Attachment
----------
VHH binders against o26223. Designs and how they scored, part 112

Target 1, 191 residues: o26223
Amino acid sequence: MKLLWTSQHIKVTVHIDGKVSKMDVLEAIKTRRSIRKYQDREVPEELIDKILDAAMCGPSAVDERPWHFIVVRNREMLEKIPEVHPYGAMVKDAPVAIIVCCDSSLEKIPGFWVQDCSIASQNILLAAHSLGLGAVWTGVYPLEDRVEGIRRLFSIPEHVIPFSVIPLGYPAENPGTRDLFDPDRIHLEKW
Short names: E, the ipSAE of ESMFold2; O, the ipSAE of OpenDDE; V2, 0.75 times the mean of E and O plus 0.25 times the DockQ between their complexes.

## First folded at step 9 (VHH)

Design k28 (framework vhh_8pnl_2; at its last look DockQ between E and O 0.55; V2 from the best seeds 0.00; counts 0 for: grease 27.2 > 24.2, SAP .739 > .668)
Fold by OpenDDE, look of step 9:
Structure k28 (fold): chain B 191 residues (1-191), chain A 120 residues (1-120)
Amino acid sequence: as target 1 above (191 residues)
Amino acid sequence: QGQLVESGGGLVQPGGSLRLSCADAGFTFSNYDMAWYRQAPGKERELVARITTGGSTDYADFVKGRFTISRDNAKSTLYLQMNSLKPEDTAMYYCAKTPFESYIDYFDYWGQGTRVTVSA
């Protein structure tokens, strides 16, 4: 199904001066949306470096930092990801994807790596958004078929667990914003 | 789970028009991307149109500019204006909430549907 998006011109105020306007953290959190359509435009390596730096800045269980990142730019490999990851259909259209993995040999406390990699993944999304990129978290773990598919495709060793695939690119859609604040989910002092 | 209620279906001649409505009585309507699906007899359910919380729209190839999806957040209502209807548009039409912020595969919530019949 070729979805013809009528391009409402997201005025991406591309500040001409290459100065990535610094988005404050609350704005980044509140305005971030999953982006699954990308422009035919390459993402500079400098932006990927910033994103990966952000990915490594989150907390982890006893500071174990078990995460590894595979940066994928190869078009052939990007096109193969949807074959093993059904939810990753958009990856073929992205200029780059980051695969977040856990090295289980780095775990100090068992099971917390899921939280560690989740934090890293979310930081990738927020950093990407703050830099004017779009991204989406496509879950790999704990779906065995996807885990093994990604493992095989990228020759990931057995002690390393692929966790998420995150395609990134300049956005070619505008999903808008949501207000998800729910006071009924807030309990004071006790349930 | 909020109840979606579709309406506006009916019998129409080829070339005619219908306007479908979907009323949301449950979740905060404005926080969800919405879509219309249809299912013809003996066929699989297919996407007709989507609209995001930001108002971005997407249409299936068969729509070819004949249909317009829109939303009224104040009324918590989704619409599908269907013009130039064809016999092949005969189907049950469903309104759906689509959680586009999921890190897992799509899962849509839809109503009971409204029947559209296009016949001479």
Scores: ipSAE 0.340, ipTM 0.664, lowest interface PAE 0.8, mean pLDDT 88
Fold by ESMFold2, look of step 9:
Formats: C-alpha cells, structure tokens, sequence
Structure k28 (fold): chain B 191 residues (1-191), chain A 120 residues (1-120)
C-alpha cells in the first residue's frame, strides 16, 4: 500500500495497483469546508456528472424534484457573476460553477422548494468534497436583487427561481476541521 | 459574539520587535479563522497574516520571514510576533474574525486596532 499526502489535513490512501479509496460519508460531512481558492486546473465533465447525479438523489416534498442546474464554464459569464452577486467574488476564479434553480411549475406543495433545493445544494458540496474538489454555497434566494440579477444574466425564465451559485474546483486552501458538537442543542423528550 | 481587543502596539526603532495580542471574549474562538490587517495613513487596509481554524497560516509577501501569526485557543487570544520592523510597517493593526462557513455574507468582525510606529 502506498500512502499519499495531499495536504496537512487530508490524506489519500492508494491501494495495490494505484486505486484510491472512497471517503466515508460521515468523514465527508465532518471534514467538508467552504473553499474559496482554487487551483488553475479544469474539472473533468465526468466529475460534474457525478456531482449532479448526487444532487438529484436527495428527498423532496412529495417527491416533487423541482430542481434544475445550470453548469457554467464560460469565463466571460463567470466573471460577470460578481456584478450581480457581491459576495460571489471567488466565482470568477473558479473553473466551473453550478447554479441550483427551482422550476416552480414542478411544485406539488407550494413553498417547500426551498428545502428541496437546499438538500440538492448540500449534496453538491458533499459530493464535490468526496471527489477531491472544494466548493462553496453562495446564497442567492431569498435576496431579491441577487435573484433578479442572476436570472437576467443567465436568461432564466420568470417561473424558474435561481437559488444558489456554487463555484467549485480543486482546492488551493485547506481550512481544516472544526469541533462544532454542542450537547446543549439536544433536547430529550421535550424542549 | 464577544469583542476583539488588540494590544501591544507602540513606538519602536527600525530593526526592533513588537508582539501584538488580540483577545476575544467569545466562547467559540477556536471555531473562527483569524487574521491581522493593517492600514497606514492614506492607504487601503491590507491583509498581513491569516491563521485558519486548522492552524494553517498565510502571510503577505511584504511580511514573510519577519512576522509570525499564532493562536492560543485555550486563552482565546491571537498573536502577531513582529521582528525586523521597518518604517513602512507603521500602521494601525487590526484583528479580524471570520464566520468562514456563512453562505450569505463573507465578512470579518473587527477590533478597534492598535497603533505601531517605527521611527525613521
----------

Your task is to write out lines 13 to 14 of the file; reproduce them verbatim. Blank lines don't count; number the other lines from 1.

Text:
Fold by ESMFold2, look of step 9:
Formats: C-alpha cells, structure tokens, sequence